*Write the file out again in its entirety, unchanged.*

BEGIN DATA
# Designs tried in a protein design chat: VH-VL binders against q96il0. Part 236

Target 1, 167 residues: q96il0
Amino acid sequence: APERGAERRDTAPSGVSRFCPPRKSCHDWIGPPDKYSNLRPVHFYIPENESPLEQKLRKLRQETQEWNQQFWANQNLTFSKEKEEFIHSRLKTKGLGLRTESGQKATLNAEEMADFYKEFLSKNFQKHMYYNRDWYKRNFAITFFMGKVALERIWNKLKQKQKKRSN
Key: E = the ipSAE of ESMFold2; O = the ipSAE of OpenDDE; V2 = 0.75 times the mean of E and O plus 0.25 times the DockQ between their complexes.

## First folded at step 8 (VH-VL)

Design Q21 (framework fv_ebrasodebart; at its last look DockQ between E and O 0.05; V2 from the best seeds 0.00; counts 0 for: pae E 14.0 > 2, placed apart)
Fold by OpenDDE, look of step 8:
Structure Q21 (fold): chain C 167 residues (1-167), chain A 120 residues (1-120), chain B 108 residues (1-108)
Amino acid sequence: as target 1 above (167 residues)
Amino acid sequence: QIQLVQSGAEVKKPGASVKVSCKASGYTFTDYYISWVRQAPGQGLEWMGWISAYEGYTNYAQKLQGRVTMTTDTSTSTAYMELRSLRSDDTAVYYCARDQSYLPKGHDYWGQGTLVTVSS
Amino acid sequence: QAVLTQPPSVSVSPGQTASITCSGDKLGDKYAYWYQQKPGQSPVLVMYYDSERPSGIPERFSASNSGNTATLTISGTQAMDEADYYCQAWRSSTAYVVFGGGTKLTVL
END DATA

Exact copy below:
# Designs tried in a protein design chat: VH-VL binders against q96il0. Part 236

Target 1, 167 residues: q96il0
Amino acid sequence: APERGAERRDTAPSGVSRFCPPRKSCHDWIGPPDKYSNLRPVHFYIPENESPLEQKLRKLRQETQEWNQQFWANQNLTFSKEKEEFIHSRLKTKGLGLRTESGQKATLNAEEMADFYKEFLSKNFQKHMYYNRDWYKRNFAITFFMGKVALERIWNKLKQKQKKRSN
Key: E = the ipSAE of ESMFold2; O = the ipSAE of OpenDDE; V2 = 0.75 times the mean of E and O plus 0.25 times the DockQ between their complexes.

## First folded at step 8 (VH-VL)

Design Q21 (framework fv_ebrasodebart; at its last look DockQ between E and O 0.05; V2 from the best seeds 0.00; counts 0 for: pae E 14.0 > 2, placed apart)
Fold by OpenDDE, look of step 8:
Structure Q21 (fold): chain C 167 residues (1-167), chain A 120 residues (1-120), chain B 108 residues (1-108)
Amino acid sequence: as target 1 above (167 residues)
Amino acid sequence: QIQLVQSGAEVKKPGASVKVSCKASGYTFTDYYISWVRQAPGQGLEWMGWISAYEGYTNYAQKLQGRVTMTTDTSTSTAYMELRSLRSDDTAVYYCARDQSYLPKGHDYWGQGTLVTVSS
Amino acid sequence: QAVLTQPPSVSVSPGQTASITCSGDKLGDKYAYWYQQKPGQSPVLVMYYDSERPSGIPERFSASNSGNTATLTISGTQAMDEADYYCQAWRSSTAYVVFGGGTKLTVL